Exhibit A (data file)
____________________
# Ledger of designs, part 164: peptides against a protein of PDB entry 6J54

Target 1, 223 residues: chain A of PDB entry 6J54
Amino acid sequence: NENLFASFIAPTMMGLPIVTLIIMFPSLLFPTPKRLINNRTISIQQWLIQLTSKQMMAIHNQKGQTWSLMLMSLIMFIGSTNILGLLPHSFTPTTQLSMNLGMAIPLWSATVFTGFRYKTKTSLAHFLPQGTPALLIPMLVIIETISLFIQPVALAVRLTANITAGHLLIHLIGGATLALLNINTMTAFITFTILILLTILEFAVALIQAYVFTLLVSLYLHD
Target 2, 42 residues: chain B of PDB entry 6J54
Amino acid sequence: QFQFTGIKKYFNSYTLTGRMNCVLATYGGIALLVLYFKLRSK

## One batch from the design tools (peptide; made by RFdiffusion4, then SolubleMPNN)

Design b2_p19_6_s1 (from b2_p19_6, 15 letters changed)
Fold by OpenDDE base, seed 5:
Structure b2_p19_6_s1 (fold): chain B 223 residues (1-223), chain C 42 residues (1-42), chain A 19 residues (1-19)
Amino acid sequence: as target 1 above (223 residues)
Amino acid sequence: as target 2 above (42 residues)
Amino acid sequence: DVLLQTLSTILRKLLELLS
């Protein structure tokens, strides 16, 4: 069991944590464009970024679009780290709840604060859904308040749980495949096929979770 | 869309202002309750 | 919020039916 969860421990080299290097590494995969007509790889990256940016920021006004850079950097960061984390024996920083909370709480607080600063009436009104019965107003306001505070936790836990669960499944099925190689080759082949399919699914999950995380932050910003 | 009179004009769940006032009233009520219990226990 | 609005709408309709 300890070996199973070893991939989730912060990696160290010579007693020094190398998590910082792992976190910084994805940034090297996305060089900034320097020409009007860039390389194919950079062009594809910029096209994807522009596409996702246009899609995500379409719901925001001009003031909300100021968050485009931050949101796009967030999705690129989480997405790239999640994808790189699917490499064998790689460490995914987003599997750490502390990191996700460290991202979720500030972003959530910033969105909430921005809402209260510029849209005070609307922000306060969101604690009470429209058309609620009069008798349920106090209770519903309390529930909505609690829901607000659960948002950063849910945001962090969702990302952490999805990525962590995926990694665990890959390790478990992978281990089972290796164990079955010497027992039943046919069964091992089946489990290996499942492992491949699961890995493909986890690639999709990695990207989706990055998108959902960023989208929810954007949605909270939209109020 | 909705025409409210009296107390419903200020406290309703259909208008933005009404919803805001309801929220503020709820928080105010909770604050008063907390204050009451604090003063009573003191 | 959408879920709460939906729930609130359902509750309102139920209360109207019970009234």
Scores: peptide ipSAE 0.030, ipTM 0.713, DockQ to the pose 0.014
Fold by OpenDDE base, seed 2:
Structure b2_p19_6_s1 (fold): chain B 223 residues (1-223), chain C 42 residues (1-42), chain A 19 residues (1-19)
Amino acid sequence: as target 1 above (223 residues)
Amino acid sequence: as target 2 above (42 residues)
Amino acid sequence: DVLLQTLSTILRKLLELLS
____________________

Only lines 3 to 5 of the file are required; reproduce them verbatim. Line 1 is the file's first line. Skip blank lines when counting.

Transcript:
Amino acid sequence: NENLFASFIAPTMMGLPIVTLIIMFPSLLFPTPKRLINNRTISIQQWLIQLTSKQMMAIHNQKGQTWSLMLMSLIMFIGSTNILGLLPHSFTPTTQLSMNLGMAIPLWSATVFTGFRYKTKTSLAHFLPQGTPALLIPMLVIIETISLFIQPVALAVRLTANITAGHLLIHLIGGATLALLNINTMTAFITFTILILLTILEFAVALIQAYVFTLLVSLYLHD
Target 2, 42 residues: chain B of PDB entry 6J54
Amino acid sequence: QFQFTGIKKYFNSYTLTGRMNCVLATYGGIALLVLYFKLRSK